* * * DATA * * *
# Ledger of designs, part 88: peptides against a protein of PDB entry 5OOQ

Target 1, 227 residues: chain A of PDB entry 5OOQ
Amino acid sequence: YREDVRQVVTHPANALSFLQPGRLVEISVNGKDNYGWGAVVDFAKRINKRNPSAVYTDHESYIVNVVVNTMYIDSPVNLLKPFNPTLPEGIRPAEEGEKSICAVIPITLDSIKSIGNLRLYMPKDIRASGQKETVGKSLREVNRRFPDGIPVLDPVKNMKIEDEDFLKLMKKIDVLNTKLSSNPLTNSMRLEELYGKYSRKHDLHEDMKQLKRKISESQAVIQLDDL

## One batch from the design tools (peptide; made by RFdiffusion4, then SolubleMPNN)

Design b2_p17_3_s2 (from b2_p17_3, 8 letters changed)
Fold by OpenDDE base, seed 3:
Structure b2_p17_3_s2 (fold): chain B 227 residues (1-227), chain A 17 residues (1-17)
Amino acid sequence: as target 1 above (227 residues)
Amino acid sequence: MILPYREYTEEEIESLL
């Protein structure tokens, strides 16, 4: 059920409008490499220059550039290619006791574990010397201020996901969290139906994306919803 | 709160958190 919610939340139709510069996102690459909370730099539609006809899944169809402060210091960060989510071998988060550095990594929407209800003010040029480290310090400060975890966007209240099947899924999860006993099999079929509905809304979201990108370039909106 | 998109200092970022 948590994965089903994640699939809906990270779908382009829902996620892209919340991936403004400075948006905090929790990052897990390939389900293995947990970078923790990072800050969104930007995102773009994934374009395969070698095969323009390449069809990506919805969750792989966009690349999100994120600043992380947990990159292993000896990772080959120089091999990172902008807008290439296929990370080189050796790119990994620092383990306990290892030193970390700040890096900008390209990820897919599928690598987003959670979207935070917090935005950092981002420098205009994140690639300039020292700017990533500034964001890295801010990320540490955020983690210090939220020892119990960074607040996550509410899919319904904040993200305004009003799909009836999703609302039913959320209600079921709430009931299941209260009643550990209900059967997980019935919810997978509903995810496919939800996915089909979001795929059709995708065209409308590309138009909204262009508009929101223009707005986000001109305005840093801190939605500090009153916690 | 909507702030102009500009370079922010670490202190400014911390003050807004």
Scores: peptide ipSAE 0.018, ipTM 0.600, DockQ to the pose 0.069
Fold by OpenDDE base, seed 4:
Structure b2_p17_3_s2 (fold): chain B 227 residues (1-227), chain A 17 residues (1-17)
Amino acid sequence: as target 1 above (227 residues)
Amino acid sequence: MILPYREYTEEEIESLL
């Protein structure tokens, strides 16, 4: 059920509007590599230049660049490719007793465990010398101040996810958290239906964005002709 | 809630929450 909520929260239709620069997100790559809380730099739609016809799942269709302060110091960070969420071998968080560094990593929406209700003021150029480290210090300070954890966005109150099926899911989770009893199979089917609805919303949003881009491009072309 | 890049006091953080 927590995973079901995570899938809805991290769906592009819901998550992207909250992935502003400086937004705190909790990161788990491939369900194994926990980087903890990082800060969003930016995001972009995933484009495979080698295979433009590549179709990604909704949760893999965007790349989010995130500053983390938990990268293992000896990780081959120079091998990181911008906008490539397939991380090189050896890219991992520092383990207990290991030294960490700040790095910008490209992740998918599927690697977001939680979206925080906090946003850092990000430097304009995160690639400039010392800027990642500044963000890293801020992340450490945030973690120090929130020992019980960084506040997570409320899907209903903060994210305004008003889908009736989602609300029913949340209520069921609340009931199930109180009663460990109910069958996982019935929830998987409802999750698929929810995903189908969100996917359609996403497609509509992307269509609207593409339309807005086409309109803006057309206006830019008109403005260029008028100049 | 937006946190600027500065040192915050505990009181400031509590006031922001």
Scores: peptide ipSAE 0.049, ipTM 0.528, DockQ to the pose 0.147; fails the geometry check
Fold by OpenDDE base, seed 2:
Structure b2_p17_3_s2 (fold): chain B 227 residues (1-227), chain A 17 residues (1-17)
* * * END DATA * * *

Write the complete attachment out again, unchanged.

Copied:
# Ledger of designs, part 88: peptides against a protein of PDB entry 5OOQ

Target 1, 227 residues: chain A of PDB entry 5OOQ
Amino acid sequence: YREDVRQVVTHPANALSFLQPGRLVEISVNGKDNYGWGAVVDFAKRINKRNPSAVYTDHESYIVNVVVNTMYIDSPVNLLKPFNPTLPEGIRPAEEGEKSICAVIPITLDSIKSIGNLRLYMPKDIRASGQKETVGKSLREVNRRFPDGIPVLDPVKNMKIEDEDFLKLMKKIDVLNTKLSSNPLTNSMRLEELYGKYSRKHDLHEDMKQLKRKISESQAVIQLDDL

## One batch from the design tools (peptide; made by RFdiffusion4, then SolubleMPNN)

Design b2_p17_3_s2 (from b2_p17_3, 8 letters changed)
Fold by OpenDDE base, seed 3:
Structure b2_p17_3_s2 (fold): chain B 227 residues (1-227), chain A 17 residues (1-17)
Amino acid sequence: as target 1 above (227 residues)
Amino acid sequence: MILPYREYTEEEIESLL
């Protein structure tokens, strides 16, 4: 059920409008490499220059550039290619006791574990010397201020996901969290139906994306919803 | 709160958190 919610939340139709510069996102690459909370730099539609006809899944169809402060210091960060989510071998988060550095990594929407209800003010040029480290310090400060975890966007209240099947899924999860006993099999079929509905809304979201990108370039909106 | 998109200092970022 948590994965089903994640699939809906990270779908382009829902996620892209919340991936403004400075948006905090929790990052897990390939389900293995947990970078923790990072800050969104930007995102773009994934374009395969070698095969323009390449069809990506919805969750792989966009690349999100994120600043992380947990990159292993000896990772080959120089091999990172902008807008290439296929990370080189050796790119990994620092383990306990290892030193970390700040890096900008390209990820897919599928690598987003959670979207935070917090935005950092981002420098205009994140690639300039020292700017990533500034964001890295801010990320540490955020983690210090939220020892119990960074607040996550509410899919319904904040993200305004009003799909009836999703609302039913959320209600079921709430009931299941209260009643550990209900059967997980019935919810997978509903995810496919939800996915089909979001795929059709995708065209409308590309138009909204262009508009929101223009707005986000001109305005840093801190939605500090009153916690 | 909507702030102009500009370079922010670490202190400014911390003050807004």
Scores: peptide ipSAE 0.018, ipTM 0.600, DockQ to the pose 0.069
Fold by OpenDDE base, seed 4:
Structure b2_p17_3_s2 (fold): chain B 227 residues (1-227), chain A 17 residues (1-17)
Amino acid sequence: as target 1 above (227 residues)
Amino acid sequence: MILPYREYTEEEIESLL
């Protein structure tokens, strides 16, 4: 059920509007590599230049660049490719007793465990010398101040996810958290239906964005002709 | 809630929450 909520929260239709620069997100790559809380730099739609016809799942269709302060110091960070969420071998968080560094990593929406209700003021150029480290210090300070954890966005109150099926899911989770009893199979089917609805919303949003881009491009072309 | 890049006091953080 927590995973079901995570899938809805991290769906592009819901998550992207909250992935502003400086937004705190909790990161788990491939369900194994926990980087903890990082800060969003930016995001972009995933484009495979080698295979433009590549179709990604909704949760893999965007790349989010995130500053983390938990990268293992000896990780081959120079091998990181911008906008490539397939991380090189050896890219991992520092383990207990290991030294960490700040790095910008490209992740998918599927690697977001939680979206925080906090946003850092990000430097304009995160690639400039010392800027990642500044963000890293801020992340450490945030973690120090929130020992019980960084506040997570409320899907209903903060994210305004008003889908009736989602609300029913949340209520069921609340009931199930109180009663460990109910069958996982019935929830998987409802999750698929929810995903189908969100996917359609996403497609509509992307269509609207593409339309807005086409309109803006057309206006830019008109403005260029008028100049 | 937006946190600027500065040192915050505990009181400031509590006031922001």
Scores: peptide ipSAE 0.049, ipTM 0.528, DockQ to the pose 0.147; fails the geometry check
Fold by OpenDDE base, seed 2:
Structure b2_p17_3_s2 (fold): chain B 227 residues (1-227), chain A 17 residues (1-17)